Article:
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Roddick falters, Isner advances

John Isner smashes the ball back across the court to Kevin Anderson during the semi-final round of the Atlanta Tennis Championships on Saturday.

John Isner smashes the ball back across the court to Kevin Anderson during the semi-final round of the Atlanta Tennis Championships on Saturday.

JOHNS CREEK -- It will be a Fish vs. a Bulldog in the singles final of the inaugural Atlanta Tennis Championships.

The former is No. 6 seed Mardy Fish, who came up with key points to upset the tournament's top seed, Andy Roddick, for a 7-6 (5), 6-3 victory in one semifinal Saturday at Atlanta Athletic Club.

The latter is No. 2 seed and former Georgia standout John Isner, who was pushed to the limit by Kevin Anderson and a triple-digit heat index, but survived for a 6-3, 6-7 (7), 6-3 win in the other semi.

The two will square off for the championships today at approximately 3 p.m. following the doubles final that will pit Rajeev Ram and Scott Lipsky against either Rohan Bopanna and Kristof Vliegen or Stephan Huss and Andre Na, which begins at 1:30 p.m.

For Fish, it is a chance for his second straight ATP World Tour title after winning the grass-court event at Newport, R.I., two weeks ago.

And an upset over Roddick, his doubles partner in this tournament and the No. 9-ranked player in the world who had beaten him in their last nine meetings, is an even more positive sign of his game right now.

"It feels good to continue to play well," said Fish, who ran his current winning streak to nine straight matches, and has won 15 of his last 17 matches. "I never want to play Andy. He's one of my best friends out there, and he'd beaten me nine times in a row. So, I had to play some of my best tennis to do it."

Fish took control by winning a see-saw first set that featured plenty of long rallies and service holds until Roddick appeared to take control with a mini-break to go up 2-0 in the tie-breaker.

But an overhead smash of a Roddick lob got Fish that mini-break back and pulled him to within 3-2, and he took advantage of an unforced error for another mini-break that sent him to a 7-5 win and the first set.

Fish then took advantage of another unforced error by Roddick -- this time, an overhead into the net -- and then held off an attempted comeback for a break to go up 4-2 in the second.

It was one of only a handful of unforced errors by either player, but it was a costly one for Roddick with as well as Fish was playing.

"I lost it. I didn't see it," Roddick said. "I was going to take it in the air, but ... I didn't see it when I hit it.

"This is probably the best match I've played this week ... He just played better than I did (Saturday) night. He played really well, so I think he deserves the majority of the credit."

Isner had to battle both a scrappy opponent in Anderson, plus temperatures that reached as high as 147 degrees on the Deco Turf surface at the AAC's stadium court.

But he seemed to gain some energy when a stray cloud moved in front of the sun in the third set, dropping court temperatures to a less sweltering 113.

And he finally managed to subdue the former Illinois standout, whom he had beaten in three previous professional meetings and three other times in college, including once in Georgia's win over the Illini in the 2007 NCAA finals.

"The conditions were just brutal," said Isner, who will be playing in his fourth ATP World Tour final of the season, including winning in Auckland, New Zealand, in January. "It definitely took a lot out of me. ... I felt like the court temperature dropped significantly. I don't know the numbers, but when that cloud came over, it was a lot easier to play."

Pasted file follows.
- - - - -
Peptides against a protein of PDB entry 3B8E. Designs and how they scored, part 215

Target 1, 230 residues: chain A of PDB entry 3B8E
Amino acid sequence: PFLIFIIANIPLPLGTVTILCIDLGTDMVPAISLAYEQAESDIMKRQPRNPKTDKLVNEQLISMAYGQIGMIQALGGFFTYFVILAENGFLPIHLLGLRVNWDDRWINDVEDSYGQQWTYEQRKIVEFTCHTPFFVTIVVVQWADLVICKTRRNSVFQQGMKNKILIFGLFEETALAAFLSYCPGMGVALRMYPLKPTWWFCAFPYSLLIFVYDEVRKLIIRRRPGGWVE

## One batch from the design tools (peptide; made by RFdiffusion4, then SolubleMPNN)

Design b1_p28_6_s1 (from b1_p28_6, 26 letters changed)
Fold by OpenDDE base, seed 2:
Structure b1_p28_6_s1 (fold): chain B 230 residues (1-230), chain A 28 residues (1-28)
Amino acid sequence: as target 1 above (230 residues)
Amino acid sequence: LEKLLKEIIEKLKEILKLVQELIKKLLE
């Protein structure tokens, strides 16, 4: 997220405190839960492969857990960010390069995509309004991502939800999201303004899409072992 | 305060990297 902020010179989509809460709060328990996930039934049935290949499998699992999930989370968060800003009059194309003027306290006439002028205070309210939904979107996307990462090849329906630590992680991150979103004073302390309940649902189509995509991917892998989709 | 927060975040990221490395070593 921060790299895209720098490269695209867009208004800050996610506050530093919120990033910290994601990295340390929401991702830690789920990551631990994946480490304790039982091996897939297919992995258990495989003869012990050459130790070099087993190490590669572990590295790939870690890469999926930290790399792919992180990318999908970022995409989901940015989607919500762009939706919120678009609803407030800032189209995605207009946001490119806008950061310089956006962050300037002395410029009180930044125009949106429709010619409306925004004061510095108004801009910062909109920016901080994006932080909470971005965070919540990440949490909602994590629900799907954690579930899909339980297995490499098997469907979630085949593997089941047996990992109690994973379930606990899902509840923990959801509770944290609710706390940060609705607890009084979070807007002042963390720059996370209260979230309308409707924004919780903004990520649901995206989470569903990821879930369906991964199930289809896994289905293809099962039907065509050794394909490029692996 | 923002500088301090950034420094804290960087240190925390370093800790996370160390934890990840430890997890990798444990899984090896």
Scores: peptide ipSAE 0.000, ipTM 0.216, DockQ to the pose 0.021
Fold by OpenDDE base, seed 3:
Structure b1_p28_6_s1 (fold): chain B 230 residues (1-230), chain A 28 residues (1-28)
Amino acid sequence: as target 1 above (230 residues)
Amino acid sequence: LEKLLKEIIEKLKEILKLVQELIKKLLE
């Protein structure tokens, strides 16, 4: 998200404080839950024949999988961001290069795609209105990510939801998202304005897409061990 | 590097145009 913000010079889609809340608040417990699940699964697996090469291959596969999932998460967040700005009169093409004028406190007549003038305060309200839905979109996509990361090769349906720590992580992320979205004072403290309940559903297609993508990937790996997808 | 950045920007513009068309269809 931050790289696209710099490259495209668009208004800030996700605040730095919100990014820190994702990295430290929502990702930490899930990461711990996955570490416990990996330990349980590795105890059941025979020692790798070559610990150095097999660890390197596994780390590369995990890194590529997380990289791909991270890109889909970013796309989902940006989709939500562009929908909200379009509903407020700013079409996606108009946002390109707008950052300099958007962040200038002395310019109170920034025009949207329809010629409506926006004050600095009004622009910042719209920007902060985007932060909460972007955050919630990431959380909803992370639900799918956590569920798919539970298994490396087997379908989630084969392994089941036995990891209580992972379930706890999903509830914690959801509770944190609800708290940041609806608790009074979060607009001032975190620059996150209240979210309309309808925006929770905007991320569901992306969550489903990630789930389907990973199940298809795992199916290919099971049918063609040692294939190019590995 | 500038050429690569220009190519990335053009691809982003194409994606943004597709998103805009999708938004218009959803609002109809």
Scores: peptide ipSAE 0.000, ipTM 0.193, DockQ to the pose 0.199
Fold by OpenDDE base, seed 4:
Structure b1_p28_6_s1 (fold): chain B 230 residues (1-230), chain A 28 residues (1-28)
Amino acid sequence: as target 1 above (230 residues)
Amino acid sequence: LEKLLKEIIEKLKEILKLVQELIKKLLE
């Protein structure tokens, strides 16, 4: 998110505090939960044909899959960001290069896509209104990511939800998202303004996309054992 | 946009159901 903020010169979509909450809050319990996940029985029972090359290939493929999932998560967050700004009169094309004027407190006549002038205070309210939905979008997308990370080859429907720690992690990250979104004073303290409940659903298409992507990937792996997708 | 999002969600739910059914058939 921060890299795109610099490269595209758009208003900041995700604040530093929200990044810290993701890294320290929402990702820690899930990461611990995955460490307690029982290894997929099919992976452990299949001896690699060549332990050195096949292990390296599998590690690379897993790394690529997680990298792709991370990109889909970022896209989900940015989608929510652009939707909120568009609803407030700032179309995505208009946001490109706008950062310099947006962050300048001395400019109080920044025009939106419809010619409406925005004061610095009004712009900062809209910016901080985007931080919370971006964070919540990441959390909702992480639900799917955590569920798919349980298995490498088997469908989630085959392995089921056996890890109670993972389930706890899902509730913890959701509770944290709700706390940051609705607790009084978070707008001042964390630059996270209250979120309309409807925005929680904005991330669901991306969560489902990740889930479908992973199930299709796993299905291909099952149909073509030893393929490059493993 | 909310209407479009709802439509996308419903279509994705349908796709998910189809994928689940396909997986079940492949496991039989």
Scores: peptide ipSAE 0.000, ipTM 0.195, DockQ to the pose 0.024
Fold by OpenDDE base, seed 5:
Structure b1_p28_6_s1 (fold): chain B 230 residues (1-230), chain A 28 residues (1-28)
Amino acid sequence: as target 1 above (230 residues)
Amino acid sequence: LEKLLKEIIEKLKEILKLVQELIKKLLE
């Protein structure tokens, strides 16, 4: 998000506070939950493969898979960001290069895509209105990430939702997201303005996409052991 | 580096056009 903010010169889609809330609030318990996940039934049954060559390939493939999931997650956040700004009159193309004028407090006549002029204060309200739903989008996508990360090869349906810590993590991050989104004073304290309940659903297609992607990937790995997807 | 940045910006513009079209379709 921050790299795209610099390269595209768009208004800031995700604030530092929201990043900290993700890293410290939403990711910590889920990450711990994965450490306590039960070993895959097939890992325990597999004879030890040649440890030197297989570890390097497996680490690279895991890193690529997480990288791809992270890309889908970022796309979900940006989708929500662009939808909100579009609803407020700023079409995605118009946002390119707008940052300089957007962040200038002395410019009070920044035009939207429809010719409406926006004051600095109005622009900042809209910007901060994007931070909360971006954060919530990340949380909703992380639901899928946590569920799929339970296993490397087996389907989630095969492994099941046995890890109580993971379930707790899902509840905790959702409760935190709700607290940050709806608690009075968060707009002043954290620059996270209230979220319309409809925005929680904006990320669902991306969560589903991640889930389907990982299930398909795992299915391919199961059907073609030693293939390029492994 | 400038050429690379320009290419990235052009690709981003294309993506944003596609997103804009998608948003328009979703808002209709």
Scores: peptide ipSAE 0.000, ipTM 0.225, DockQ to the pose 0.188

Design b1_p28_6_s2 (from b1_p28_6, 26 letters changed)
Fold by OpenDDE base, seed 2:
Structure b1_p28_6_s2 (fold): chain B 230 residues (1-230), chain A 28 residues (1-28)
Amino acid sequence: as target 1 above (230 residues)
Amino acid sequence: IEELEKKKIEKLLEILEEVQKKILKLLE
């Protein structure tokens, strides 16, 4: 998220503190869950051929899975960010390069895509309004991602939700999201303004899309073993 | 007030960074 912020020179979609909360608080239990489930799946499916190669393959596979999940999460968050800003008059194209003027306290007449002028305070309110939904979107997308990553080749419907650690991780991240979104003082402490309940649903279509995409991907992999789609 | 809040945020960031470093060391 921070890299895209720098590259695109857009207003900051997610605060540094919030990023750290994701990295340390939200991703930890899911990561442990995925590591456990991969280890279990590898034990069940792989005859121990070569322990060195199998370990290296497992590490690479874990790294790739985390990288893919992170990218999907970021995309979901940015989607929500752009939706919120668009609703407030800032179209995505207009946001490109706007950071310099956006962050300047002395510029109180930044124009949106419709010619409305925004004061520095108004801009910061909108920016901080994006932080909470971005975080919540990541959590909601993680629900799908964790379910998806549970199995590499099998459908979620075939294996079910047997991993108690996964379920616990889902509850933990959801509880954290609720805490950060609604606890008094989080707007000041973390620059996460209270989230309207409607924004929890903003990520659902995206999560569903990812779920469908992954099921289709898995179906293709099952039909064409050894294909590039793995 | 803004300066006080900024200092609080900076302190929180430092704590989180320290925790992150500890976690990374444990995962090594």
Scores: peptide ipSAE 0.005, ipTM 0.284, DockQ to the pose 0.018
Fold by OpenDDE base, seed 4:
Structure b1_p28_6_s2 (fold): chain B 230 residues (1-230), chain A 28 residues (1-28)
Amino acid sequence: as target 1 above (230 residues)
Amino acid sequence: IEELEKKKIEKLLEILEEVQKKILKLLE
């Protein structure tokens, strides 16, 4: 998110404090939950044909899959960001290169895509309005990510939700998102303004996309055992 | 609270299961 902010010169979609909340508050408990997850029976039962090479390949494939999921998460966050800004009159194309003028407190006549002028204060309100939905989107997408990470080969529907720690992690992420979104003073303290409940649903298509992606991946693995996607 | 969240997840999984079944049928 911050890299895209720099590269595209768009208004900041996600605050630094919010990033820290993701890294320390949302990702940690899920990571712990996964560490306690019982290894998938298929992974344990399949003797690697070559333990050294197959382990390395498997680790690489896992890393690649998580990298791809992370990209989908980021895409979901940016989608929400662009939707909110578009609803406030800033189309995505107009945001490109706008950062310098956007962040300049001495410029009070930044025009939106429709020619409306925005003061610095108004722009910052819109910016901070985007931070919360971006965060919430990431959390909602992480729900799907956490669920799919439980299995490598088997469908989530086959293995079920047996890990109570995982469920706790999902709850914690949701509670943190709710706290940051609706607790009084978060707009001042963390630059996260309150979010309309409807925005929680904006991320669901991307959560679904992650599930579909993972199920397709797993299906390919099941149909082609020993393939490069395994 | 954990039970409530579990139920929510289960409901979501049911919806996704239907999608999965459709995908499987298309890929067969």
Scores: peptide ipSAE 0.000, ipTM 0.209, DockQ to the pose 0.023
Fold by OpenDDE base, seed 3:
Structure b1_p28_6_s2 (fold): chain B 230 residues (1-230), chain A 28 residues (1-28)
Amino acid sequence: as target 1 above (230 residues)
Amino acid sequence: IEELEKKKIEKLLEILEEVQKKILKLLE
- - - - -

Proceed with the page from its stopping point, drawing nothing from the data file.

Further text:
Isner had a chance to save himself some time in the hot sun after taking the first set, and then fighting of four different break points late in the second set -- all on set points -- to go up a mini-break in the tie-breaker to serve for the match at 7-6.

But the 6-foot-9 right-hander couldn't get his first serve in, and Anderson got the mini-break back, and then earned another mini-break before serving out the set to force a final set.

It looked like that third set might also be headed for a tie-breaker with each player holding serve until Anderson's serve with Isner leading 4-3.

But he squandered a 30-15 lead, and then double faulted two points later to give Isner the break and a 5-3 lead.

"I knew it was a big point," Anderson said. "Obviously, that was a pretty disappointing way to get broken without making him work for it. It comes down to a point here and there, and that was one of them."

Isner then rallied after going down love-30 in his next service game, and shook off the distraction of the lightning siren for the club's golf course going off on match point, to finally end it after two hours and 29 minutes.

"I caught me a little bit off guard," Isner said of the siren. "But I knew it wasn't going to go away anytime soon. So, I just tried to put it out of my mind and just go out and hit my spot on my serve. ... I was just trying to get the hell off the court."

Isner wasn't off the court long as he had to turn around after a few hours rest and play his doubles semifinal with James Blake against Scott Lipsky and Rajeev Ram, which Lipsky and Ram took 7-6 (5), 7-6 (5).

And having already played a two-hour, 33-minute marathon against Gilles Muller in Wednesday's second round, Isner will have to muster his strength one more time this afternoon against Fish.

"It's going to be tough," Isner said. "(Fish or Roddick) are going to have to play, so they're going to have less rest than me. The temperature will be a little nicer for them.

"I've been in this situation before. I've just got to take care of my body and hydrate and fuel up and hopefully feel fit to go (today)."